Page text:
FIG. 2a is a cross-sectional schematic diagram of a section of typical ionization arc chamber.
FIGS. 2b (1) and 2b (2) are cross-sectional schematic diagram of a typical ion source.
FIG. 3a-3c are cross-sectional schematic diagrams of an ionization arc chamber provided with a spare filament in accordance with this invention.
FIG. 4 is a top view of an ion source provided with a spare filament and an additional filament post in accordance with this invention.
FIG. 5 is a side cross-sectional schematic diagram of an ion source provided with a spare filament showing the path of current flow in accordance with this invention.
FIG. 6 is a cross sectional schematic diagram of an ionization arc chamber provided with an additional filament that will operate simultaneously with the primary filament in accordance with this invention.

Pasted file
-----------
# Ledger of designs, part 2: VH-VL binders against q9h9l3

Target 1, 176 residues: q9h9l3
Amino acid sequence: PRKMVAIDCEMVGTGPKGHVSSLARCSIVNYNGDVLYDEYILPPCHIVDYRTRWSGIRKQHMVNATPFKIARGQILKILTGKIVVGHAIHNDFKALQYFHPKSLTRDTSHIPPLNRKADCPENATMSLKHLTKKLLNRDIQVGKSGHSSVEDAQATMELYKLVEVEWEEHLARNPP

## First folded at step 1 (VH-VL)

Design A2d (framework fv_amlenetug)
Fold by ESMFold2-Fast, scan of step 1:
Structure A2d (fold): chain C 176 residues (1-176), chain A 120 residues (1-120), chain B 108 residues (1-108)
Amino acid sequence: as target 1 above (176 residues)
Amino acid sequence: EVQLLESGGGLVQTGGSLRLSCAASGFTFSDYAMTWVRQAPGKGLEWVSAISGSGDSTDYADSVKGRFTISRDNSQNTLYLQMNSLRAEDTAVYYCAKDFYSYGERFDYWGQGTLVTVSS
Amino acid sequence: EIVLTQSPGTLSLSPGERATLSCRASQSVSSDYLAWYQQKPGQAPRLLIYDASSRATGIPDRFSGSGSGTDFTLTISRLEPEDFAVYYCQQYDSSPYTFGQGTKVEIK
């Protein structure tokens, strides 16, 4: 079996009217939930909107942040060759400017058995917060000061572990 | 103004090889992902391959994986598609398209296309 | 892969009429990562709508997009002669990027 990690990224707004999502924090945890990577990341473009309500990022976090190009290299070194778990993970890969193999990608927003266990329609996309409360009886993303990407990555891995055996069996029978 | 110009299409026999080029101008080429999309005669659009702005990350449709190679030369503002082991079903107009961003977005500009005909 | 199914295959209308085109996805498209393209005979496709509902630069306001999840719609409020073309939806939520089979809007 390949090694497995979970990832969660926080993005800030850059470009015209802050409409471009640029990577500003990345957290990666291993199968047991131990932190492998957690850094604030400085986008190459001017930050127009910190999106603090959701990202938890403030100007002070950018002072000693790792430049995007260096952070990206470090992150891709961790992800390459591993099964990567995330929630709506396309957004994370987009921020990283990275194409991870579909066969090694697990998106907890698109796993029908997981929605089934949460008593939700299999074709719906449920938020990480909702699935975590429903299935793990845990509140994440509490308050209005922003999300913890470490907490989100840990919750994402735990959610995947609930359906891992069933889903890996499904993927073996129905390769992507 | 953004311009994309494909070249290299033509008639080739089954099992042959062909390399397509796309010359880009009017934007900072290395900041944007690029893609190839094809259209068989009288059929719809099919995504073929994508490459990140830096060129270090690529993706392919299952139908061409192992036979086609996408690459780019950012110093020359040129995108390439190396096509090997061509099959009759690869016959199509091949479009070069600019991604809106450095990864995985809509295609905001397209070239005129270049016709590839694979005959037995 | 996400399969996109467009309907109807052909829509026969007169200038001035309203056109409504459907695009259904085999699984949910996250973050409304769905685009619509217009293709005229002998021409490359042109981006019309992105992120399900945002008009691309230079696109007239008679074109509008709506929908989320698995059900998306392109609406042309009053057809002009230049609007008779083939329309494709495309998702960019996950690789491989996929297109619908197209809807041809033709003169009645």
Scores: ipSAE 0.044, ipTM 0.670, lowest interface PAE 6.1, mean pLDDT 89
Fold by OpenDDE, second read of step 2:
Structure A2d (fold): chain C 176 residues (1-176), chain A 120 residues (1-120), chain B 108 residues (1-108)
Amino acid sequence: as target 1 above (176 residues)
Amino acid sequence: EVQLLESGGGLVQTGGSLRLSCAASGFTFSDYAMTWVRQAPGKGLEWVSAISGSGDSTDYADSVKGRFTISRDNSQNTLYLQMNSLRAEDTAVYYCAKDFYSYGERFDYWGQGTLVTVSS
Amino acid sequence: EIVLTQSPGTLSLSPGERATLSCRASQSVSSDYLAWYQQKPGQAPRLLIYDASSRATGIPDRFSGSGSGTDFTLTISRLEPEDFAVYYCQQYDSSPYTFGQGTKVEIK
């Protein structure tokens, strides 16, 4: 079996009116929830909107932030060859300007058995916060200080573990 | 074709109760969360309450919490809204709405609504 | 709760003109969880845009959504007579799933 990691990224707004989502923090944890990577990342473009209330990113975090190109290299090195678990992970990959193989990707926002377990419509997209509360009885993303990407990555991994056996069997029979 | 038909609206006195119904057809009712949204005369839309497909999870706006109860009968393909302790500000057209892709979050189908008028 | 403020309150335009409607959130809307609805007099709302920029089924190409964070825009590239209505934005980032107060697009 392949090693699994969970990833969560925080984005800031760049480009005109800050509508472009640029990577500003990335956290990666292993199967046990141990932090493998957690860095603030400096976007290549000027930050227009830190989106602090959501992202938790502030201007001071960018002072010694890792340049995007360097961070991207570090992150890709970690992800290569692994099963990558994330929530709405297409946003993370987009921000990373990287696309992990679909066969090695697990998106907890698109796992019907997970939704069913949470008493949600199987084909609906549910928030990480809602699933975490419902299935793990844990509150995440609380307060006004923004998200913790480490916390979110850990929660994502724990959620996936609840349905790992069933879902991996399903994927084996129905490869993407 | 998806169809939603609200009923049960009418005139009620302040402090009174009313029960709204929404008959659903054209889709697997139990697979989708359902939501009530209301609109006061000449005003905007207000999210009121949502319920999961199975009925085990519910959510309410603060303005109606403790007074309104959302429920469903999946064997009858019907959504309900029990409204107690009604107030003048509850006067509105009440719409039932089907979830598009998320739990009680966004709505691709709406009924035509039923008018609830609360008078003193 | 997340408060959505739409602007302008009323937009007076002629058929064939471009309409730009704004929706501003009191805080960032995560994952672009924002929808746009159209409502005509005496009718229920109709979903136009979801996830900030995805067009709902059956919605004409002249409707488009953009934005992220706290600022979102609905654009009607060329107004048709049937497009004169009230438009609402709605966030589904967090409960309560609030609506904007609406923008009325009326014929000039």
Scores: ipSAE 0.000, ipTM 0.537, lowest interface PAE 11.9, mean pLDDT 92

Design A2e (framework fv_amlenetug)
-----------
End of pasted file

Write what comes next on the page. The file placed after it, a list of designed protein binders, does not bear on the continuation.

In one embodiment of this invention, shown in FIG. 3, an additional filament 2 is provided at an opposing end of chamber 101 from the primary filament 1, where a repeller plate is typically located. In this embodiment, additional filament 2 is a spare filament, provided to be used when either the performance of primary filament 1 degrades, or primary filament 1 burns out. Typically, a filament has two terminals, and a post corresponding to each terminal. One terminal, and a corresponding post, is for current to flow in and a second terminal, and a corresponding post, is for the current to flow out. In this embodiment, there are only three posts for two filaments (and four filament terminals) as shown in FIGS. 4 and 5. One filament post A is common to both the primary and the spare filament. Post B is connected only to the primary filament, and post C is connected only to the spare filament.